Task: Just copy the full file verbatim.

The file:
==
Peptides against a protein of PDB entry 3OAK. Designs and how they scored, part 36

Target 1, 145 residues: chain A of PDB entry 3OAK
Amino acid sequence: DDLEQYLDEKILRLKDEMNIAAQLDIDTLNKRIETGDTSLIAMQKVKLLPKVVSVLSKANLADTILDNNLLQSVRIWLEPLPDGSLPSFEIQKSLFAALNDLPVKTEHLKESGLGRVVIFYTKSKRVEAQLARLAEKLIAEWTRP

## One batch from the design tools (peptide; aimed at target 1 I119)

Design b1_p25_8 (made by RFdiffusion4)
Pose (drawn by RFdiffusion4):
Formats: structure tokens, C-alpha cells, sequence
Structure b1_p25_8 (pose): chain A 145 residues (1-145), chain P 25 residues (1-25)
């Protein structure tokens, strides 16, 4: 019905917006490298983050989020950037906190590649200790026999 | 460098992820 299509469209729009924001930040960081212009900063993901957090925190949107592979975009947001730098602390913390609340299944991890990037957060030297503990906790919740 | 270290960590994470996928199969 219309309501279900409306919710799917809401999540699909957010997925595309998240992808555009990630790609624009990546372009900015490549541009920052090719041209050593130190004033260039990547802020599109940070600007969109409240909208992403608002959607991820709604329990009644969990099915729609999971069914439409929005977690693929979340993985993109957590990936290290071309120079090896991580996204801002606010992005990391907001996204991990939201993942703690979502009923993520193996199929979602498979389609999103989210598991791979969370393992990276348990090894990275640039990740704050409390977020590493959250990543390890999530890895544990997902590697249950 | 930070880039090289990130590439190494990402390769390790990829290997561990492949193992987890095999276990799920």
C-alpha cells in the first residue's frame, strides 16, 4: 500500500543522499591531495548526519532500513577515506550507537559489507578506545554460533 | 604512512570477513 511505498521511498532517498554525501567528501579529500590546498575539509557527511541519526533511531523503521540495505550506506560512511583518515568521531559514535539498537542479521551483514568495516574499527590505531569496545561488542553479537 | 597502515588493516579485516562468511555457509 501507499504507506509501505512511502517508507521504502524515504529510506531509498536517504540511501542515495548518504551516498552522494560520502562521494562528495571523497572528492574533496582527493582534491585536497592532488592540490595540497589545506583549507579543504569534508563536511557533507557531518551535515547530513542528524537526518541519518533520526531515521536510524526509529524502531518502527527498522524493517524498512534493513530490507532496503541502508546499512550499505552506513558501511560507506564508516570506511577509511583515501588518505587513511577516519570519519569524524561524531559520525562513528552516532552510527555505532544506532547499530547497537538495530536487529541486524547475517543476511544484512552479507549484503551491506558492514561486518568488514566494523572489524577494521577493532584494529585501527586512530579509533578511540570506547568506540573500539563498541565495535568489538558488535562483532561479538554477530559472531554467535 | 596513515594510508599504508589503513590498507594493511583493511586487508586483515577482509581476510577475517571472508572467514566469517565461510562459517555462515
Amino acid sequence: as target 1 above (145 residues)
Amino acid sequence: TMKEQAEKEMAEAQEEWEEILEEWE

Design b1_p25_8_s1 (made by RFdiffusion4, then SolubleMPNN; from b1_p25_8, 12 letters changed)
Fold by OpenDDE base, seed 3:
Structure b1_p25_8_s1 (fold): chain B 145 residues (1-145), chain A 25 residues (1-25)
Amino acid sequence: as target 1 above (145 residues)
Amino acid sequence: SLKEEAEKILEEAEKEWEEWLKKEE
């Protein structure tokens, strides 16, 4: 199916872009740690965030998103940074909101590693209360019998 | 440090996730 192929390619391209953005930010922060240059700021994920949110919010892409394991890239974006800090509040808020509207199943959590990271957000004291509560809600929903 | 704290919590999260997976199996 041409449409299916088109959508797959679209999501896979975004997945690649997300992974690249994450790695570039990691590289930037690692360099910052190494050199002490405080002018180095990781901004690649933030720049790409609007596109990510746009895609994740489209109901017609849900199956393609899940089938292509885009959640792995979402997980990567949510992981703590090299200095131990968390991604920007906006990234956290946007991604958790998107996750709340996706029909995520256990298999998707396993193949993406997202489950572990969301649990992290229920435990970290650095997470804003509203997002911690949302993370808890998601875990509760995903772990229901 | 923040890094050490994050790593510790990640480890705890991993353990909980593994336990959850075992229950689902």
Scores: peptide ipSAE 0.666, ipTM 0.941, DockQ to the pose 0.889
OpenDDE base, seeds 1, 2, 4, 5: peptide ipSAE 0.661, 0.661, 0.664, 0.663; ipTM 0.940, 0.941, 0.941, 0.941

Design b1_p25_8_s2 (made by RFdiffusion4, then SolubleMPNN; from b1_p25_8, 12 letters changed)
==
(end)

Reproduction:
Peptides against a protein of PDB entry 3OAK. Designs and how they scored, part 36

Target 1, 145 residues: chain A of PDB entry 3OAK
Amino acid sequence: DDLEQYLDEKILRLKDEMNIAAQLDIDTLNKRIETGDTSLIAMQKVKLLPKVVSVLSKANLADTILDNNLLQSVRIWLEPLPDGSLPSFEIQKSLFAALNDLPVKTEHLKESGLGRVVIFYTKSKRVEAQLARLAEKLIAEWTRP

## One batch from the design tools (peptide; aimed at target 1 I119)

Design b1_p25_8 (made by RFdiffusion4)
Pose (drawn by RFdiffusion4):
Formats: structure tokens, C-alpha cells, sequence
Structure b1_p25_8 (pose): chain A 145 residues (1-145), chain P 25 residues (1-25)
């Protein structure tokens, strides 16, 4: 019905917006490298983050989020950037906190590649200790026999 | 460098992820 299509469209729009924001930040960081212009900063993901957090925190949107592979975009947001730098602390913390609340299944991890990037957060030297503990906790919740 | 270290960590994470996928199969 219309309501279900409306919710799917809401999540699909957010997925595309998240992808555009990630790609624009990546372009900015490549541009920052090719041209050593130190004033260039990547802020599109940070600007969109409240909208992403608002959607991820709604329990009644969990099915729609999971069914439409929005977690693929979340993985993109957590990936290290071309120079090896991580996204801002606010992005990391907001996204991990939201993942703690979502009923993520193996199929979602498979389609999103989210598991791979969370393992990276348990090894990275640039990740704050409390977020590493959250990543390890999530890895544990997902590697249950 | 930070880039090289990130590439190494990402390769390790990829290997561990492949193992987890095999276990799920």
C-alpha cells in the first residue's frame, strides 16, 4: 500500500543522499591531495548526519532500513577515506550507537559489507578506545554460533 | 604512512570477513 511505498521511498532517498554525501567528501579529500590546498575539509557527511541519526533511531523503521540495505550506506560512511583518515568521531559514535539498537542479521551483514568495516574499527590505531569496545561488542553479537 | 597502515588493516579485516562468511555457509 501507499504507506509501505512511502517508507521504502524515504529510506531509498536517504540511501542515495548518504551516498552522494560520502562521494562528495571523497572528492574533496582527493582534491585536497592532488592540490595540497589545506583549507579543504569534508563536511557533507557531518551535515547530513542528524537526518541519518533520526531515521536510524526509529524502531518502527527498522524493517524498512534493513530490507532496503541502508546499512550499505552506513558501511560507506564508516570506511577509511583515501588518505587513511577516519570519519569524524561524531559520525562513528552516532552510527555505532544506532547499530547497537538495530536487529541486524547475517543476511544484512552479507549484503551491506558492514561486518568488514566494523572489524577494521577493532584494529585501527586512530579509533578511540570506547568506540573500539563498541565495535568489538558488535562483532561479538554477530559472531554467535 | 596513515594510508599504508589503513590498507594493511583493511586487508586483515577482509581476510577475517571472508572467514566469517565461510562459517555462515
Amino acid sequence: as target 1 above (145 residues)
Amino acid sequence: TMKEQAEKEMAEAQEEWEEILEEWE

Design b1_p25_8_s1 (made by RFdiffusion4, then SolubleMPNN; from b1_p25_8, 12 letters changed)
Fold by OpenDDE base, seed 3:
Structure b1_p25_8_s1 (fold): chain B 145 residues (1-145), chain A 25 residues (1-25)
Amino acid sequence: as target 1 above (145 residues)
Amino acid sequence: SLKEEAEKILEEAEKEWEEWLKKEE
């Protein structure tokens, strides 16, 4: 199916872009740690965030998103940074909101590693209360019998 | 440090996730 192929390619391209953005930010922060240059700021994920949110919010892409394991890239974006800090509040808020509207199943959590990271957000004291509560809600929903 | 704290919590999260997976199996 041409449409299916088109959508797959679209999501896979975004997945690649997300992974690249994450790695570039990691590289930037690692360099910052190494050199002490405080002018180095990781901004690649933030720049790409609007596109990510746009895609994740489209109901017609849900199956393609899940089938292509885009959640792995979402997980990567949510992981703590090299200095131990968390991604920007906006990234956290946007991604958790998107996750709340996706029909995520256990298999998707396993193949993406997202489950572990969301649990992290229920435990970290650095997470804003509203997002911690949302993370808890998601875990509760995903772990229901 | 923040890094050490994050790593510790990640480890705890991993353990909980593994336990959850075992229950689902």
Scores: peptide ipSAE 0.666, ipTM 0.941, DockQ to the pose 0.889
OpenDDE base, seeds 1, 2, 4, 5: peptide ipSAE 0.661, 0.661, 0.664, 0.663; ipTM 0.940, 0.941, 0.941, 0.941

Design b1_p25_8_s2 (made by RFdiffusion4, then SolubleMPNN; from b1_p25_8, 12 letters changed)